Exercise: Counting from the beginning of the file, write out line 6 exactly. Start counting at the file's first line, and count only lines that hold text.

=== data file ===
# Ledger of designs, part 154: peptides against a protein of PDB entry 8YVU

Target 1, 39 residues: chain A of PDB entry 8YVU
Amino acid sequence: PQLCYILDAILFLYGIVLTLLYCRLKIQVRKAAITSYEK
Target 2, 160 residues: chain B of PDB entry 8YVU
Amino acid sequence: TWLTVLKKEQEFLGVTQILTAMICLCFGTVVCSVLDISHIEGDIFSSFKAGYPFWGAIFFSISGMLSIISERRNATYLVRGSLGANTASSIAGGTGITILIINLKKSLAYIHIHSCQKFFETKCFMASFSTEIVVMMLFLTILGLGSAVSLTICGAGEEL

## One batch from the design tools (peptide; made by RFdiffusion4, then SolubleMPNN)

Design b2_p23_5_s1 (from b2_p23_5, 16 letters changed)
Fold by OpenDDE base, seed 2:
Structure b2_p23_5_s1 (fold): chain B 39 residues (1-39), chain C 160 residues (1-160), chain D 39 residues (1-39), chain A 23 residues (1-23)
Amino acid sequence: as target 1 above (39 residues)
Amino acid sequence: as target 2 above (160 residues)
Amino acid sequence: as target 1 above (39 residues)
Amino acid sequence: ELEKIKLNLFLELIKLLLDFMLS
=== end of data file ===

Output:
## One batch from the design tools (peptide; made by RFdiffusion4, then SolubleMPNN)